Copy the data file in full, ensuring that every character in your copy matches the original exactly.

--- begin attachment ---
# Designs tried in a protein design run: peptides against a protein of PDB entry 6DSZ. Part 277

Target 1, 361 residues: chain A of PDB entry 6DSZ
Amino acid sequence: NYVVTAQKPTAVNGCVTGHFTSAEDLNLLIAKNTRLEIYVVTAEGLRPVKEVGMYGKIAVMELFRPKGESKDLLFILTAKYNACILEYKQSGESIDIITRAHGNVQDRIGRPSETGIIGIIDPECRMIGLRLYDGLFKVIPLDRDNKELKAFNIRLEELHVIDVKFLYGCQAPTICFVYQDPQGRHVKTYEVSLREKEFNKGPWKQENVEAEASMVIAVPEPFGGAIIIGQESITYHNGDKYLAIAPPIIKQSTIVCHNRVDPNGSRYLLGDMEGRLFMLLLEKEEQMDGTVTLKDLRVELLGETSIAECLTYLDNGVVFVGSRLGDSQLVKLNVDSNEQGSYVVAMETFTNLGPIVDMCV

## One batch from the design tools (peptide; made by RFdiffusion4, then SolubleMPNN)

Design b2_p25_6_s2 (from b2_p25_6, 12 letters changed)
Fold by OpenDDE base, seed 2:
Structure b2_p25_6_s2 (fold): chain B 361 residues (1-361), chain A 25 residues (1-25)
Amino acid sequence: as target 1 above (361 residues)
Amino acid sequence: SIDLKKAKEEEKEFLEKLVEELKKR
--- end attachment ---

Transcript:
# Designs tried in a protein design run: peptides against a protein of PDB entry 6DSZ. Part 277

Target 1, 361 residues: chain A of PDB entry 6DSZ
Amino acid sequence: NYVVTAQKPTAVNGCVTGHFTSAEDLNLLIAKNTRLEIYVVTAEGLRPVKEVGMYGKIAVMELFRPKGESKDLLFILTAKYNACILEYKQSGESIDIITRAHGNVQDRIGRPSETGIIGIIDPECRMIGLRLYDGLFKVIPLDRDNKELKAFNIRLEELHVIDVKFLYGCQAPTICFVYQDPQGRHVKTYEVSLREKEFNKGPWKQENVEAEASMVIAVPEPFGGAIIIGQESITYHNGDKYLAIAPPIIKQSTIVCHNRVDPNGSRYLLGDMEGRLFMLLLEKEEQMDGTVTLKDLRVELLGETSIAECLTYLDNGVVFVGSRLGDSQLVKLNVDSNEQGSYVVAMETFTNLGPIVDMCV

## One batch from the design tools (peptide; made by RFdiffusion4, then SolubleMPNN)

Design b2_p25_6_s2 (from b2_p25_6, 12 letters changed)
Fold by OpenDDE base, seed 2:
Structure b2_p25_6_s2 (fold): chain B 361 residues (1-361), chain A 25 residues (1-25)
Amino acid sequence: as target 1 above (361 residues)
Amino acid sequence: SIDLKKAKEEEKEFLEKLVEELKKR